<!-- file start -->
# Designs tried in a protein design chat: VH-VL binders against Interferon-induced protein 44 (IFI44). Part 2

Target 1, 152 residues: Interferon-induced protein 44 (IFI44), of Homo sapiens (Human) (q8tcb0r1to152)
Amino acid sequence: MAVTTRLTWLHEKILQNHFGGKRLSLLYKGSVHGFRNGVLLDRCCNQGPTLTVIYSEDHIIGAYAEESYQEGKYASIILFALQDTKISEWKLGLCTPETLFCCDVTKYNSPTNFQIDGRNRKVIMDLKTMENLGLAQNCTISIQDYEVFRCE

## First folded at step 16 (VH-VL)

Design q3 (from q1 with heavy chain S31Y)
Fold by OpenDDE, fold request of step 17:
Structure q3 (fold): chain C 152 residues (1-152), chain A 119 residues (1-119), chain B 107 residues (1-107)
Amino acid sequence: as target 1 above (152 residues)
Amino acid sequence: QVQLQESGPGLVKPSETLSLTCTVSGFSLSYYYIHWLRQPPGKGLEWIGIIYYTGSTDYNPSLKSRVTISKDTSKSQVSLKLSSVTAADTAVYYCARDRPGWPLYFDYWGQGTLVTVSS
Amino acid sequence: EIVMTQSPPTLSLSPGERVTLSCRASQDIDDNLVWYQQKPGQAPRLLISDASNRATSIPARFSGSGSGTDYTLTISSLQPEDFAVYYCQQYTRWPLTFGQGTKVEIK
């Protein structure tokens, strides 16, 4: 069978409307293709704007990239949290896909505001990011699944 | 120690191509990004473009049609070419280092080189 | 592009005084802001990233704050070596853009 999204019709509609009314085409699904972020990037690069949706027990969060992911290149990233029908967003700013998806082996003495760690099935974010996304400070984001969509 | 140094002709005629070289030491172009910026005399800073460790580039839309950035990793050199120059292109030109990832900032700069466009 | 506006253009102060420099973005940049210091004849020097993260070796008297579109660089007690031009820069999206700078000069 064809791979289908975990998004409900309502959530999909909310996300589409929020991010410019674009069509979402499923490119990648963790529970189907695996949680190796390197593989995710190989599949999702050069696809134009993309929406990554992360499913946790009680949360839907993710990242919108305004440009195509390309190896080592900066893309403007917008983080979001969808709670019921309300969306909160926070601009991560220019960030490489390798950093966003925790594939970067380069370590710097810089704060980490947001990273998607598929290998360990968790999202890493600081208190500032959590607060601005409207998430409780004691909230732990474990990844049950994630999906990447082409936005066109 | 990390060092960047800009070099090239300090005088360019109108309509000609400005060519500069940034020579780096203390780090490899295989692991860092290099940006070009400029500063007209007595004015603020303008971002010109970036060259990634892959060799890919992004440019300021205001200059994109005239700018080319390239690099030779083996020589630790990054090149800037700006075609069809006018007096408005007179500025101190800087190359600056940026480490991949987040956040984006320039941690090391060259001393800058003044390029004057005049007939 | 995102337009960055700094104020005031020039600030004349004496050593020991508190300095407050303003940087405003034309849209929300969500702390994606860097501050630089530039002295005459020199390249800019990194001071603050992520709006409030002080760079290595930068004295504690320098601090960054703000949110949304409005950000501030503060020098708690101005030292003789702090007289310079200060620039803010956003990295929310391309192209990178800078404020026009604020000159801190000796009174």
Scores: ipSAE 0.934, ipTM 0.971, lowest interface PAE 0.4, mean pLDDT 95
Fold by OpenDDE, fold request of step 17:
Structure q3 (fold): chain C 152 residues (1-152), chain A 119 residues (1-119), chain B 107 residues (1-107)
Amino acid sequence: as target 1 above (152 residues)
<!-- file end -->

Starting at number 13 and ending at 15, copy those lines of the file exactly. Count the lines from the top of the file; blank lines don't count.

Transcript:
Fold by OpenDDE, fold request of step 17:
Structure q3 (fold): chain C 152 residues (1-152), chain A 119 residues (1-119), chain B 107 residues (1-107)
Amino acid sequence: as target 1 above (152 residues)